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    Happy 185th wedding anniversary to Edgar Allan Poe and Virginia Clemm.

    Dan Sheehan

    September 22, 2020, 2:41pm

    On this day in 1835, history’s most macabre literary lovebirds ghouled their way to Baltimore City Hall to file for a marriage license.

    At the time, Poe was a gloomy 27-year-old West Point graduate and struggling poet, recently dismissed from his assistant editor position at the Southern Literary Messenger for being drunk on the job (we’ve all been there). Clemm, Poe’s 13-year-old cousin, was, well, 13, so she was probably just chilling out at home, hoping not to be courted by a grown man.

    Debates have raged down through the decades over various aspects of the Poe-Clemm union: whether it was considered cool or decidedly not cool to marry your cousin in mid-nineteenth century Baltimore, whether Clemm’s young age was or was not deemed prohibitive by the pair’s respective families; whether Eddie and Virginia ever actually consummated their marriage, whether Poe was even interested in women sexually, etc. etc. etc.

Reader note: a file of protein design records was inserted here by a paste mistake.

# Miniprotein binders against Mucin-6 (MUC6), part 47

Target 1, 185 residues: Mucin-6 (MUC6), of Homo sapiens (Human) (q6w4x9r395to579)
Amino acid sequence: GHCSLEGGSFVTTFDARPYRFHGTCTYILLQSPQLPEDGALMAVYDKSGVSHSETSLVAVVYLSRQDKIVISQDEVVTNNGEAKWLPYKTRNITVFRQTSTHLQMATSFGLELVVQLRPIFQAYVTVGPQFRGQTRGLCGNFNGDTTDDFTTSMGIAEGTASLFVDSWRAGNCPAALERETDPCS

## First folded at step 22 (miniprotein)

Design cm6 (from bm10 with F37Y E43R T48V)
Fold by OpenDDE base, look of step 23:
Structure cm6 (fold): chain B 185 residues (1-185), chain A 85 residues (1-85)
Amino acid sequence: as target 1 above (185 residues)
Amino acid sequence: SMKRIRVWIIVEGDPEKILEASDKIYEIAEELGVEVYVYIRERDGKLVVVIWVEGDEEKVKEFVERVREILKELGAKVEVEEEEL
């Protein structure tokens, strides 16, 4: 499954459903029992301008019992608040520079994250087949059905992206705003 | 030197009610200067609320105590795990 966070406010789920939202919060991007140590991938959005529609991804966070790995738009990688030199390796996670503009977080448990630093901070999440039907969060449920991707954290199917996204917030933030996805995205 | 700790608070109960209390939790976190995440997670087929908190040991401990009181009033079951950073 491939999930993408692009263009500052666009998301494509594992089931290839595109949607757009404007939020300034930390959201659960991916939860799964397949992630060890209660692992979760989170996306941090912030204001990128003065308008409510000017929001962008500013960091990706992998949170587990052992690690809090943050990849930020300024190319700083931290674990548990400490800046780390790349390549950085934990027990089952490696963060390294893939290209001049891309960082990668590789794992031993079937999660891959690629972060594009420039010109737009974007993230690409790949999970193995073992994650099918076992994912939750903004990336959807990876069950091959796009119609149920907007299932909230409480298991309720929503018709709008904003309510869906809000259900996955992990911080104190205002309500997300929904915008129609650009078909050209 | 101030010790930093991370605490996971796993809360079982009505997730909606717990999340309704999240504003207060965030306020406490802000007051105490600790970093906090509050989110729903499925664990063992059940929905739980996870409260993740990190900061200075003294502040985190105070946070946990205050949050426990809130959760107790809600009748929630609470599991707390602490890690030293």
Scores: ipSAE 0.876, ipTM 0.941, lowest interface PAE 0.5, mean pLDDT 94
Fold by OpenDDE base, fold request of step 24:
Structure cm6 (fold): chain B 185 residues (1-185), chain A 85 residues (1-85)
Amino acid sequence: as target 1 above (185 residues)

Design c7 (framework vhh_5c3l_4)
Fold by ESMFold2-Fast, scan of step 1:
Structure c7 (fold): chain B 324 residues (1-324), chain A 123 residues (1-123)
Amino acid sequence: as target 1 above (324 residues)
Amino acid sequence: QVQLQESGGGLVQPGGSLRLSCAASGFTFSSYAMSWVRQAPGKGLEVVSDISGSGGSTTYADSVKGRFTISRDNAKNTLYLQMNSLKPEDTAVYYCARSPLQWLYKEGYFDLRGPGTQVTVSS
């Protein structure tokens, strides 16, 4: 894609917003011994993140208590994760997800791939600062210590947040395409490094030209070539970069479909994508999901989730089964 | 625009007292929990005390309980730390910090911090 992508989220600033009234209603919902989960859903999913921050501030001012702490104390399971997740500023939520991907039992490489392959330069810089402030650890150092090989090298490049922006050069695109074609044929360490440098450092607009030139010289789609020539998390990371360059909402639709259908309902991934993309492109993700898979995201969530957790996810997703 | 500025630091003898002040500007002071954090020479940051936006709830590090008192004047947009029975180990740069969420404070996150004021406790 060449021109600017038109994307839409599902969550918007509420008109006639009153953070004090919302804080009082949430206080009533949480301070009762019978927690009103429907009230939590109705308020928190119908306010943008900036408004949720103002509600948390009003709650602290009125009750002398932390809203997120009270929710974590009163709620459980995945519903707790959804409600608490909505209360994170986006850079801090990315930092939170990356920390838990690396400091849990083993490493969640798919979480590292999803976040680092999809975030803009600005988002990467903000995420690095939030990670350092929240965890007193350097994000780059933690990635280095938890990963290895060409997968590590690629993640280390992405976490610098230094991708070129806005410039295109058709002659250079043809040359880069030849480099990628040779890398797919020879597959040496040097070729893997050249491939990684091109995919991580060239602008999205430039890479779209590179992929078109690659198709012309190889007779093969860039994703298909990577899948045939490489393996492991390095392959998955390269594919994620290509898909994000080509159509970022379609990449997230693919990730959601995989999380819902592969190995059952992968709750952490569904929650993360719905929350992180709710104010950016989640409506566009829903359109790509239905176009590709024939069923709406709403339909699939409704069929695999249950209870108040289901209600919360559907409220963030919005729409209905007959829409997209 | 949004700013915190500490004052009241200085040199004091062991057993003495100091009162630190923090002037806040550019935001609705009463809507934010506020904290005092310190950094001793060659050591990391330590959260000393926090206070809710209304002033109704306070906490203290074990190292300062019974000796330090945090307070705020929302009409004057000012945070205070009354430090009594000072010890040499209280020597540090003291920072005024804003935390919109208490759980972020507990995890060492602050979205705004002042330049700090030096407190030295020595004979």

Poe and Clemm did seem pretty devoted to one another, though, and the marriage was, by most accounts, a happy one. Check out this dope acrostic love poem Virginia penned for her husband in 1846:

    Ever with thee I wish to roam —
    Dearest my life is thine.
    Give me a cottage for my home
    And a rich old cypress vine,
    Removed from the world with its sin and care
    And the tattling of many tongues.
    Love alone shall guide us when we are there —
    Love shall heal my weakened lungs;
    And Oh, the tranquil hours we’ll spend,
    Never wishing that others may see!
    Perfect ease we’ll enjoy, without thinking to lend
    Ourselves to the world and its glee —
    Ever peaceful and blissful we’ll be.

    When Virginia died of consumption in 1847 at the (marriage-appropriate) age of 24, Poe was inconsolable, spiraling into a deep depression from which he never really recovered. Though we can’t know for certain, it is generally assumed that the eponymous character in his posthumously-published 1849 poem “Annabel Lee“—probably the most famous emo love poem in the English language—is based on Virginia.

    Now, if you’re embarking upon a literary pilgrimage to Baltimore’s Westminster Burial Ground and wondering what the appropriate gift is for a 185th wedding anniversary, here’s the answer you’ve been searching for:

    A moonlight-bleached collar bone sitting on a bed of raven feathers.

    Try to shop local.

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